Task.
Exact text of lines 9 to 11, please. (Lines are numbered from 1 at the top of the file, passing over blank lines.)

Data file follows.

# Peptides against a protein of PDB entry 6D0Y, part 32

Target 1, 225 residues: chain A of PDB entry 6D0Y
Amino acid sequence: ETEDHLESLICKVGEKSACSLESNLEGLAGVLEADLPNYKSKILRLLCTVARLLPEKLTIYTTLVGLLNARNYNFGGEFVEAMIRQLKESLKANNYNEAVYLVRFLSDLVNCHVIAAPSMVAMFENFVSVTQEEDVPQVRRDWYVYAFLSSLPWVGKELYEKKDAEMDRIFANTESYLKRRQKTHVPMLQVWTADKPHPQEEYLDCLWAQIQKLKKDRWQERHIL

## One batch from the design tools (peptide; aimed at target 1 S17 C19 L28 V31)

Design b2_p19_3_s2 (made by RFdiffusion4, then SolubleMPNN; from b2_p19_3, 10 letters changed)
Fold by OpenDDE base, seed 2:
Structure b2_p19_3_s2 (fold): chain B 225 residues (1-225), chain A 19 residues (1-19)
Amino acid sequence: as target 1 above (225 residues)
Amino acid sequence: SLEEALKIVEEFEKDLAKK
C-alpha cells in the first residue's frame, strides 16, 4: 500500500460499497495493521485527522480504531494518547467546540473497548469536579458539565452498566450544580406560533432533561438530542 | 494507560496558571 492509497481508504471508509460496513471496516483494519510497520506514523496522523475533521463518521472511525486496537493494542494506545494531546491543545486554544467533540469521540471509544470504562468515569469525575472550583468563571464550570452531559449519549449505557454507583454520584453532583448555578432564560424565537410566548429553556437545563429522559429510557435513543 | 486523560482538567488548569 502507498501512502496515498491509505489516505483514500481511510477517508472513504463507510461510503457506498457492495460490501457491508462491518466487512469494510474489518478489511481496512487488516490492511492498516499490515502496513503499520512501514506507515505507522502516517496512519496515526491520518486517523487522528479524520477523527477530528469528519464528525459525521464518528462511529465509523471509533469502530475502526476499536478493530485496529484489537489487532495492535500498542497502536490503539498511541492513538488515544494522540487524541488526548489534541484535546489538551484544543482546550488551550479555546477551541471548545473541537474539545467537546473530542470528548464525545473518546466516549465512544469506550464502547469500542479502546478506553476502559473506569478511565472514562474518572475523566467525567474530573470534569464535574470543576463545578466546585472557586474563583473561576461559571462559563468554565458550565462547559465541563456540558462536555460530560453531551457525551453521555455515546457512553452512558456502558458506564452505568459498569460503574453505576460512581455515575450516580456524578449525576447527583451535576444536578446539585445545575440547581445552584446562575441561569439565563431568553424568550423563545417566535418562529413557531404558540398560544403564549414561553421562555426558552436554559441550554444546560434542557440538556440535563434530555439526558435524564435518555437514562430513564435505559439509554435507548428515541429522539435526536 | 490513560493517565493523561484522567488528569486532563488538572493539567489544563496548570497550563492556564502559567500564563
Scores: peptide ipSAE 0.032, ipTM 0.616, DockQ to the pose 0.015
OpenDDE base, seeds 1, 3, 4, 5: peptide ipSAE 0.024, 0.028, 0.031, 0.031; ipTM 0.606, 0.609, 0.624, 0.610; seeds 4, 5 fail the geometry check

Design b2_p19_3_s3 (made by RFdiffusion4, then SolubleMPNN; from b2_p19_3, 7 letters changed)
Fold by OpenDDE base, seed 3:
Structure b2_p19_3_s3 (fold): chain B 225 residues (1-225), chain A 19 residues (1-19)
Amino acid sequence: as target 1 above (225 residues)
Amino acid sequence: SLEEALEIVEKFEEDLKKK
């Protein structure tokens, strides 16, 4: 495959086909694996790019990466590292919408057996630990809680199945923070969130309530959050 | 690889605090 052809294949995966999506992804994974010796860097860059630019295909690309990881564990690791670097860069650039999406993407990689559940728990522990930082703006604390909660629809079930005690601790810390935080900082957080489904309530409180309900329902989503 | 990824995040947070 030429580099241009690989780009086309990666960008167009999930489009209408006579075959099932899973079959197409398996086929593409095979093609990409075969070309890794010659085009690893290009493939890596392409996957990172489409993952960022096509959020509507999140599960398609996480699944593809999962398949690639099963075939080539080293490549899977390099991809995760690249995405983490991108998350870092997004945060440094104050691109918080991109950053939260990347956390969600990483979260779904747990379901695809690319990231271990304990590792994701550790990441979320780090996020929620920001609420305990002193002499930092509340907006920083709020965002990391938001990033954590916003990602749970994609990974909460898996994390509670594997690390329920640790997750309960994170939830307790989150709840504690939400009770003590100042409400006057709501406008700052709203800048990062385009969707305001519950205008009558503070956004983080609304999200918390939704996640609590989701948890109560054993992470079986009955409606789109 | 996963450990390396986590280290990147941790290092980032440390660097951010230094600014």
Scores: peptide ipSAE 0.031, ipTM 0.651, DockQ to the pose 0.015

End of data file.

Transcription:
Amino acid sequence: SLEEALKIVEEFEKDLAKK
C-alpha cells in the first residue's frame, strides 16, 4: 500500500460499497495493521485527522480504531494518547467546540473497548469536579458539565452498566450544580406560533432533561438530542 | 494507560496558571 492509497481508504471508509460496513471496516483494519510497520506514523496522523475533521463518521472511525486496537493494542494506545494531546491543545486554544467533540469521540471509544470504562468515569469525575472550583468563571464550570452531559449519549449505557454507583454520584453532583448555578432564560424565537410566548429553556437545563429522559429510557435513543 | 486523560482538567488548569 502507498501512502496515498491509505489516505483514500481511510477517508472513504463507510461510503457506498457492495460490501457491508462491518466487512469494510474489518478489511481496512487488516490492511492498516499490515502496513503499520512501514506507515505507522502516517496512519496515526491520518486517523487522528479524520477523527477530528469528519464528525459525521464518528462511529465509523471509533469502530475502526476499536478493530485496529484489537489487532495492535500498542497502536490503539498511541492513538488515544494522540487524541488526548489534541484535546489538551484544543482546550488551550479555546477551541471548545473541537474539545467537546473530542470528548464525545473518546466516549465512544469506550464502547469500542479502546478506553476502559473506569478511565472514562474518572475523566467525567474530573470534569464535574470543576463545578466546585472557586474563583473561576461559571462559563468554565458550565462547559465541563456540558462536555460530560453531551457525551453521555455515546457512553452512558456502558458506564452505568459498569460503574453505576460512581455515575450516580456524578449525576447527583451535576444536578446539585445545575440547581445552584446562575441561569439565563431568553424568550423563545417566535418562529413557531404558540398560544403564549414561553421562555426558552436554559441550554444546560434542557440538556440535563434530555439526558435524564435518555437514562430513564435505559439509554435507548428515541429522539435526536 | 490513560493517565493523561484522567488528569486532563488538572493539567489544563496548570497550563492556564502559567500564563
Scores: peptide ipSAE 0.032, ipTM 0.616, DockQ to the pose 0.015